Despite the dangers, dozens of Afghan women took to the streets in western Afghanistan on Thursday in a rare public demonstration against Taliban restrictions on their right to work and seek education.

Fed up with what participants said were the Taliban’s empty promises to protect their rights, participants marched toward the office of the governor of Herat, the largest city by population in Western Afghanistan, to demand the inclusion of women in the coming government. There they faced off with Taliban members standing guard.

“No government is stable without the support of women,” read one banner held up by participants, referring to worries that the government the Taliban is in the process of forming is unlikely to include women in leadership positions.

“Don’t be afraid, don’t be afraid,” the women chanted, as Taliban fighters watched, in videos shared on social media. “We are together.”

The United States, United Nations and European Union, among others, have called on the Taliban to form a government that includes women and respects the rights of all Afghan citizens.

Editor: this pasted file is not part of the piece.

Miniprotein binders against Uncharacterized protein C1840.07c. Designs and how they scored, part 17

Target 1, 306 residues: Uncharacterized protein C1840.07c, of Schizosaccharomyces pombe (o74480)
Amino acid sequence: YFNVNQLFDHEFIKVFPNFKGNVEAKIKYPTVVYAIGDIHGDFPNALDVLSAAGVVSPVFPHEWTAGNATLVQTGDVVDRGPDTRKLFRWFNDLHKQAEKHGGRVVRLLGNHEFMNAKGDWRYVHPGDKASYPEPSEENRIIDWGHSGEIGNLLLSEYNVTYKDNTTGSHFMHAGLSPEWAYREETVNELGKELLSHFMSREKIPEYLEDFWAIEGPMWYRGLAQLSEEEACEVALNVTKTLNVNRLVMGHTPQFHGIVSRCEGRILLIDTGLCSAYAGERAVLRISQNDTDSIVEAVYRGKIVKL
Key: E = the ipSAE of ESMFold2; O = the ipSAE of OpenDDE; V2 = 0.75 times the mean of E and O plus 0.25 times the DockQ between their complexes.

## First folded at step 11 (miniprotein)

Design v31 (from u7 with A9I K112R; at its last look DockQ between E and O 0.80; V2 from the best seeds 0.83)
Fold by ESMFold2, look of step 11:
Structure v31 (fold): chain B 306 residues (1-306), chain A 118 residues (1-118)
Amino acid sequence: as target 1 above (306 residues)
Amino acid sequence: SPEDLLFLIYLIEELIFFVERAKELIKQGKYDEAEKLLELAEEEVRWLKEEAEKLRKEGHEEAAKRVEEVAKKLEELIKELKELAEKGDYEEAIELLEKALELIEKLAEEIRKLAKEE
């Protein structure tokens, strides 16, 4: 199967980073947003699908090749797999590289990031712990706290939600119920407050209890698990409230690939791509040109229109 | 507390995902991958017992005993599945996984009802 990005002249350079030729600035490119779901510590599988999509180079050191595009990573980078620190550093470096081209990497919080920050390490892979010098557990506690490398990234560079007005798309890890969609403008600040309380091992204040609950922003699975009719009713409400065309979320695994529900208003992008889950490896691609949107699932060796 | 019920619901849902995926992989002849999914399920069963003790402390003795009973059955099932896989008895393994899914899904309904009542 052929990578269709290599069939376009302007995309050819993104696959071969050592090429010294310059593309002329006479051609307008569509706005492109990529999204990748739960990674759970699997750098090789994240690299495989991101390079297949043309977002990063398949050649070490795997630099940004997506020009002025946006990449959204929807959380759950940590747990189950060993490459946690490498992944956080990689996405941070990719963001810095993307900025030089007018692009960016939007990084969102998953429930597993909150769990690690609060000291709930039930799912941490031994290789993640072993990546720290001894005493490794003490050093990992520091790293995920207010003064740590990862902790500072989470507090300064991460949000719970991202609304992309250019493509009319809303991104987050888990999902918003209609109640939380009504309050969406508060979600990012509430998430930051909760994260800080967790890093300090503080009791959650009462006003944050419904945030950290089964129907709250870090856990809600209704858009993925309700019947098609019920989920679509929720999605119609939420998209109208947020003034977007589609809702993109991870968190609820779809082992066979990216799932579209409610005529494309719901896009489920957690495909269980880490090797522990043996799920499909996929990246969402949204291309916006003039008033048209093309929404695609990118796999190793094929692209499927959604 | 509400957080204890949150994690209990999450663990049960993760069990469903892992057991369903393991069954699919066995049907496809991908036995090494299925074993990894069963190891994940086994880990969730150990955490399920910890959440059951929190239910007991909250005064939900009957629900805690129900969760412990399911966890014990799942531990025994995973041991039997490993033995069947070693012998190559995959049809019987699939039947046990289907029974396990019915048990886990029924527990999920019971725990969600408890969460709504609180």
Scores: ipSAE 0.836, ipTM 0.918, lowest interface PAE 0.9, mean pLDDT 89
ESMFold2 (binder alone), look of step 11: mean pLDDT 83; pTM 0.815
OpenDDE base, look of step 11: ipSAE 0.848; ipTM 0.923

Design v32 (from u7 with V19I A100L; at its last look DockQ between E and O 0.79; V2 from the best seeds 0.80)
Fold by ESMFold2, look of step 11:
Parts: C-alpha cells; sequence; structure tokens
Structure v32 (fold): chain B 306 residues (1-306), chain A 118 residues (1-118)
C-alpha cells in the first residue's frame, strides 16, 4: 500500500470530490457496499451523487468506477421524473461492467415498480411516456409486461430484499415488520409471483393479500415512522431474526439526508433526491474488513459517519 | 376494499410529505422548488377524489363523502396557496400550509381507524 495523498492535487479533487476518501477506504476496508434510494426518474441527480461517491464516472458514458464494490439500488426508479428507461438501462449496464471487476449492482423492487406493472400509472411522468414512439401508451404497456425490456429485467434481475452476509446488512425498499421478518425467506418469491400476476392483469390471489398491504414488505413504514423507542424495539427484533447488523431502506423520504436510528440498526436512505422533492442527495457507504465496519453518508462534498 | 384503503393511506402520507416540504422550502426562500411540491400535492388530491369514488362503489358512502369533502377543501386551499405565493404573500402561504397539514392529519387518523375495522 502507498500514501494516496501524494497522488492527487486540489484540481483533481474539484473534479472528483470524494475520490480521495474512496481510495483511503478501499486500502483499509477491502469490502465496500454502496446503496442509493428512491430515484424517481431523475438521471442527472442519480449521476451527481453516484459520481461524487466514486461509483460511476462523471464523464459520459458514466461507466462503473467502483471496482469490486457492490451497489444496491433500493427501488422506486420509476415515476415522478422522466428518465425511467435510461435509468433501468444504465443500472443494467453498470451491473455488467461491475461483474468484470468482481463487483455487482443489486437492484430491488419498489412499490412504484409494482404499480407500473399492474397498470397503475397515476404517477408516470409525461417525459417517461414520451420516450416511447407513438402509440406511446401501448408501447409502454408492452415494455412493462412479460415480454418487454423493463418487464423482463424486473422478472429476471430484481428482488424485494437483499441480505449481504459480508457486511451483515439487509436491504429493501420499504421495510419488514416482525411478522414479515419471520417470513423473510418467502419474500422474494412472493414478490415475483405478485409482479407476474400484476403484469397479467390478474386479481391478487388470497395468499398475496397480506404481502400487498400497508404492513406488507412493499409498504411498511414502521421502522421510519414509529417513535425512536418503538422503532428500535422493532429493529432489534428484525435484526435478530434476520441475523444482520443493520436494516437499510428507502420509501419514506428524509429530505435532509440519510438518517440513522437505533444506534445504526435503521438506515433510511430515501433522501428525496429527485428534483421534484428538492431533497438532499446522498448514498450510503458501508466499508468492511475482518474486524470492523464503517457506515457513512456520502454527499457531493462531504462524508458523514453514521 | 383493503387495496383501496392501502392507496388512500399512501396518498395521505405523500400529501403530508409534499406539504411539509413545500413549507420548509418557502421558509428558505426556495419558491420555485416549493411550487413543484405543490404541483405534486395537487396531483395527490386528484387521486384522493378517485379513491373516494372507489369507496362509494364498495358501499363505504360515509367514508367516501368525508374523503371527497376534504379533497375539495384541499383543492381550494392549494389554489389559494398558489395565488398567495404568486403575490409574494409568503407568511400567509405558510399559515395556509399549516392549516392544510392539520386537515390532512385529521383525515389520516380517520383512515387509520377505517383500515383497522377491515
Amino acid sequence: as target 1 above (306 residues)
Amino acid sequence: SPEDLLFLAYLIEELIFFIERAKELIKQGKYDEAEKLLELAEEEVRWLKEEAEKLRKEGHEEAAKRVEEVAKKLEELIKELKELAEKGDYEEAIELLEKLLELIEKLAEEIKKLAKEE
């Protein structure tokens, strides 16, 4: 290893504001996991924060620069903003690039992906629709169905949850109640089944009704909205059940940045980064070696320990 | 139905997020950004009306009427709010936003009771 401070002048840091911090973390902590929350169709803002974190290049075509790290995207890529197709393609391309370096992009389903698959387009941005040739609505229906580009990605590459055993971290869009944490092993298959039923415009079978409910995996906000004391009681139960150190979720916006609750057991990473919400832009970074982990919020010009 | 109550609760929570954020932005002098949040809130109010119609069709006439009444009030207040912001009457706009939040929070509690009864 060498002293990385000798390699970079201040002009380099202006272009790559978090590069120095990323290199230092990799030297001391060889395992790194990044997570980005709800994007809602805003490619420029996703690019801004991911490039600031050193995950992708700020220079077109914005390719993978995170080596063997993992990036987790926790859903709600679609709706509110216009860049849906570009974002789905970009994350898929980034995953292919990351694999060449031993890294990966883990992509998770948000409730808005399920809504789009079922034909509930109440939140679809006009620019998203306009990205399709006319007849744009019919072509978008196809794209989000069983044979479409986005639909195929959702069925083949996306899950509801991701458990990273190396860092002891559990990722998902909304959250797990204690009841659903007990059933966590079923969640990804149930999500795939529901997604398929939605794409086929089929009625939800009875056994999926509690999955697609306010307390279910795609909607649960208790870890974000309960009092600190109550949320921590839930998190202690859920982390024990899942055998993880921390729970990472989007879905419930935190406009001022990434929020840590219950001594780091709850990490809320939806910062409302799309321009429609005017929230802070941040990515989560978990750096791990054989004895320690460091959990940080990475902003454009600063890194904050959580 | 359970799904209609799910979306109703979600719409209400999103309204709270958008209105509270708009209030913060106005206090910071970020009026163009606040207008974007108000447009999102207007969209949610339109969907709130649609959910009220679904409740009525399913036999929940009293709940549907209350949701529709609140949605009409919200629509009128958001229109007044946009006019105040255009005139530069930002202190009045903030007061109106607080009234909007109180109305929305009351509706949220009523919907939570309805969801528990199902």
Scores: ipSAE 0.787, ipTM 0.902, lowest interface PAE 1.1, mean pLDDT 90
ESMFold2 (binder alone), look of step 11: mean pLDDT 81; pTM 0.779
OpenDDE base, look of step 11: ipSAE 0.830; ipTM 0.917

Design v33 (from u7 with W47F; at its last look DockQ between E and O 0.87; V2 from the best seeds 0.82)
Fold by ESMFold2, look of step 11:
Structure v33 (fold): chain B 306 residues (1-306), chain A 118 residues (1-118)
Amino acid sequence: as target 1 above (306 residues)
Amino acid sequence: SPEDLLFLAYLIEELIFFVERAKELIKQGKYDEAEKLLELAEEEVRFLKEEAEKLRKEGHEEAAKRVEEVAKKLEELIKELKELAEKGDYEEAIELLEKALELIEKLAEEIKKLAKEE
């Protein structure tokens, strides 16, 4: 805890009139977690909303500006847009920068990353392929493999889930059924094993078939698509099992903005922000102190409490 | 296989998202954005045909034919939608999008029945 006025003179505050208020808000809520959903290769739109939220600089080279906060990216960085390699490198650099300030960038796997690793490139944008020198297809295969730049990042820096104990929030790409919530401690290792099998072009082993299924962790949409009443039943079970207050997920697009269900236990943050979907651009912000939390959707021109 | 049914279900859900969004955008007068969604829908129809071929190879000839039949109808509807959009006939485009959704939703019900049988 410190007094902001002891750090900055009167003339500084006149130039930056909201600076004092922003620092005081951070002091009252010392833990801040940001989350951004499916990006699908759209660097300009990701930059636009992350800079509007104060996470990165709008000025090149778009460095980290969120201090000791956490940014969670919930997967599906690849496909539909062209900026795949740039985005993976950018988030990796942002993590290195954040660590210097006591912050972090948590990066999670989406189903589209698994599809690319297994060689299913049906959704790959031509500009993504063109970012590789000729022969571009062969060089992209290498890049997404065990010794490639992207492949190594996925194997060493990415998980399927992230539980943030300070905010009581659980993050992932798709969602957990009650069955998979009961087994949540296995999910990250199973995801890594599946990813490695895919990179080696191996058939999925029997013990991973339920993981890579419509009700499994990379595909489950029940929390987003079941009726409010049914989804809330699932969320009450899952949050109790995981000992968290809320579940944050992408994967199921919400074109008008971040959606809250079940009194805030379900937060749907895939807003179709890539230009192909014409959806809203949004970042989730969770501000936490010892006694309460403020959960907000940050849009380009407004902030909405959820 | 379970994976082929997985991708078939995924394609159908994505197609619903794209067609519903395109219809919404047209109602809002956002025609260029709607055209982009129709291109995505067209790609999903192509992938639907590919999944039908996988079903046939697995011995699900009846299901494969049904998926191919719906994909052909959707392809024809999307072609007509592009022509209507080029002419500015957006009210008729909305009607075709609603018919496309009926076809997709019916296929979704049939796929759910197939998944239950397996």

The last time the Taliban controlled the country, from 1996 to 2001, the group enforced an extreme interpretation of sharia law forcing women to wear burqas, shuttering schools and beating those who went out in public unaccompanied.

This time around, the Taliban has officially pledged to respect women’s rights, “within the frameworks we have,” and rule on behalf of all Afghans. But many inside and outside the country do not trust the militant group, given its record of repressive rule and gender-based violence when it was last in power in.

In recent years, people living in areas controlled by the Taliban have reported a patchwork of attitudes and approaches, from hard-line to moderate reform.

In one of the Taliban’s first news conferences since taking power, a representative asked women to stay home for now while its fighters become more acclimated to their presence in public.

“For two weeks, I was home and weeping,” said Sabira Taheri, 31, an organizer of the protest. “It was enough. We had to break our silence.”

Fed up with women being told to stay home or being turned away from their offices in the weeks since the Taliban took over, Taheri said she and five friends circulated calls for the protest. They did not expect many people to attend. Still, she was so beset by fear over what could happen that she did not sleep the night before, she said.

“I was afraid, but I told the women that I would stand in the first row,” said Taheri, who is a women’s rights activist in Herat. “The Taliban did not expect to see us on the street. They were surprised and did not know how to handle us.”

Taheri said they told the group to go home as they did not have prior coordination for the protest. But the women remained.